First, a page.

Sterilization is not mandatory in 15 countries, including Sweden, the United Kingdom, Italy, and Spain.

Gender reassignment is not considered legal in Hungary, Cyprus, Moldova, and Albania, according to the Europe Index.

The struggle to stay alive in Turkey where trans individuals are pushed to the city’s peripheries as well as the struggle to prove their existence finds life in a sentence that is repeated, emphasized, written at every demonstration: “Don’t be silent, shout, trans exist.”

The struggle for society to accept their existence and the struggle to stay alive is together. Legal processes and democratic wins may determine when they’ll be equal citizens in Turkey and other countries but trans, LGBTI individuals, and their allies hope that Hande Kader will be a turning point in trans murders.

 

Why can’t we fit gays and transsexuals into this huge world?

We fit murderers, thieves, rapists, child-abusers and any kind of foulness in this world. Why cannot we fit gays and transsexuals who do not have any designs on the rights of others? Why don’t we “stand up” for Hande as well, as we did for Özgecan?

Source: Nurcan Baysal, “Bu koca dünyaya eşcinselleri, transları neden sığdıramıyoruz?”, T24, 18 August 2016, http://t24.com.tr/yazarlar/nurcan-baysal/bu-koca-dunyaya-escinselleri-translari-neden-sigdiramiyoruz,15267

Hande was lost since August 6. Her friends and partner put out a missing persons report. She was found by the road in Zekeriyaköy. She was burned.

Hande Kader was a transsexual woman and a sex-worker. Last year, during Trans Pride, she demonstrated against police intervention by sitting in front of the anti-riot water cannon vehicle (TOMA). She was brave.

I had a look on her Facebook page in order to get to know her and read her posts. She wrote on November 30:  

“I’ve accumulated great misery inside that there is no place to live other feelings…”

Hande is not alone in accumulating misery/pain. Transsexual individuals enormously accumulate pain in this country. They are driven to suicide or slaughtered as the result of social pressure, exclusion, violence and defamation that they are exposed.

Eylül Cansın was only 23 years old when she threw herself off the bridge by saying that “I couldn’t; they didn’t let me.”

Roşin Çiçek was 17 years old yet when he was killed with 14 bullets by his own father.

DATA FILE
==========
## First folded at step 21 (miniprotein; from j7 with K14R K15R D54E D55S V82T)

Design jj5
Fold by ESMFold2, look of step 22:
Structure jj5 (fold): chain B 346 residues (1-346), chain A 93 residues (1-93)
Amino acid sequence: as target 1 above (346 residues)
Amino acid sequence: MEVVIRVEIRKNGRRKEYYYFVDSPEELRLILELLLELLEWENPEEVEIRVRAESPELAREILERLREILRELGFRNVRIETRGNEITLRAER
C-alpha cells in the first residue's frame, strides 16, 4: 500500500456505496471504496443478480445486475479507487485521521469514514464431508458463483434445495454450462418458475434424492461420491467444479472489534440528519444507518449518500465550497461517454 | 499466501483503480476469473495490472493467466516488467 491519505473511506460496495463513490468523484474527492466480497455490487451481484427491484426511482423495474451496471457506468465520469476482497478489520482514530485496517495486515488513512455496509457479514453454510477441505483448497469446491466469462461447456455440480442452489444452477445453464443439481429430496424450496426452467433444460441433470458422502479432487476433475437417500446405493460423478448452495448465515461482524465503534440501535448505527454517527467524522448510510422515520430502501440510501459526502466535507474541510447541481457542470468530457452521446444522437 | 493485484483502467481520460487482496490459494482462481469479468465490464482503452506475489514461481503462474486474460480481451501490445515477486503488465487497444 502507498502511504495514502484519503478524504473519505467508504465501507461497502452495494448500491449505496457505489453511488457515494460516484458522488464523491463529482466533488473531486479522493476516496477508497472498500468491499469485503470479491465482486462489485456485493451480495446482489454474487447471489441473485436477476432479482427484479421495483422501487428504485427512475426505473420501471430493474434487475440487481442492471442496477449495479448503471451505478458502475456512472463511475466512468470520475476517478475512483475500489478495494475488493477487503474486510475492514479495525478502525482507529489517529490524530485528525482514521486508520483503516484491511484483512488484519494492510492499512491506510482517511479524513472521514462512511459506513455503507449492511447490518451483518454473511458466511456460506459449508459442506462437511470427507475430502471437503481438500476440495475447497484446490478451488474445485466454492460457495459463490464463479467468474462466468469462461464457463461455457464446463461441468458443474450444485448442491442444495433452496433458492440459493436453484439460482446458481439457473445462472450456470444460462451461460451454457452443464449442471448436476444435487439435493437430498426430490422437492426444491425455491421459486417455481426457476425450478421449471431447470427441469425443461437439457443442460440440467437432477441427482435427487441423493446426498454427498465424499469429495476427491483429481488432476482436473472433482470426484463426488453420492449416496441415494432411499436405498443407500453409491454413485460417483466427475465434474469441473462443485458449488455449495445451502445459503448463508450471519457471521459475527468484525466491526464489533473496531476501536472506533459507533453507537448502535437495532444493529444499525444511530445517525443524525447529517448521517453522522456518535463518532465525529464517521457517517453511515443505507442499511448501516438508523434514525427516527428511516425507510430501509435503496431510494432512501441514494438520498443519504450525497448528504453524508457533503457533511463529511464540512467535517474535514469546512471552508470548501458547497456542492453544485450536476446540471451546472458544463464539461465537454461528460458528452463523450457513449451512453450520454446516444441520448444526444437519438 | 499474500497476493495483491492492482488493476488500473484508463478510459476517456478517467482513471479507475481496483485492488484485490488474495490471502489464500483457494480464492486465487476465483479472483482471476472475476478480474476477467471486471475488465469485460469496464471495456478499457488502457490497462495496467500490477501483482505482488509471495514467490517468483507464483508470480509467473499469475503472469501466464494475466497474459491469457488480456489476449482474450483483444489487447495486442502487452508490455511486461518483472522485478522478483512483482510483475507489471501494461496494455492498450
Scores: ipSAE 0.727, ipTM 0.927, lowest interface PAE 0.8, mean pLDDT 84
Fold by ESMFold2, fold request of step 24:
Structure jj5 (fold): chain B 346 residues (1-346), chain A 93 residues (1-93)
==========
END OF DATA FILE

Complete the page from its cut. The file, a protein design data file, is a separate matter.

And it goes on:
İrem Su was 28 years old when she was barbarously killed with 12 stabs.

Two years ago, on August 24, transsexual woman Figen committed suicide in Mersin. She “spat in our face and left” when she was committing suicide, with the words of her close friend. At that time, I wrote that “We could not fit her in this huge world.”

Just 10 days ago, Muhammed Wisam, a gay refugee, was slaughtered by being cut.

People are killed by being burned, they are slaughtered by being cut, and we keep quiet. We keep quite because these people are homosexual or transsexual. We are in a disgusting silence.

We fit murderers, thieves, rapists, child-abusers and any kind of foulness in this world. Why cannot we fit gays and transsexuals who do not have any designs on the rights of others?

Why don’t we “stand up” for Hande as well, as we did for Özgecan?

A downtrodden and battered woman’s body was burned. Why don’t we raise our voices?

Homophobic and transphobic murders are fed on our silence.

It should not be that hard to protect the human dignity.

Don’t be quiet!

 

Pride Committee: “We will be on the streets on Sunday to demand justice for Hande Kader and to stop hate crimes”

We feel great anger: our beloved friend Hande Kader was burned to death. The burned body of 23 years old trans woman Hande Kader was found in Zekeriyaköy almost a week ago. Hande was a person who raised her voice against hate crimes and encouraged everyone to raise their voices too.

We are constantly shouting at LGBTI+ Prides, Trans Prides and other protests that homophobic and transphobic statements are leading to hate crimes, murderers often escape unpunished, and hate crime laws are urgent. Unfortunately, our Prides have been banned in the last two years, yet we need to be seen, to be on the streets and to shout our demands in order to end hate crimes.

According to a Transgender Europe report, Turkey is the first in Europe and ninth in the world in trans murders. Trans women are forced to be sex workers and then they are labeled (as prostitutes) because of their jobs. We wish a world without homophobia, transphobia or ‘prostitute-phobia’.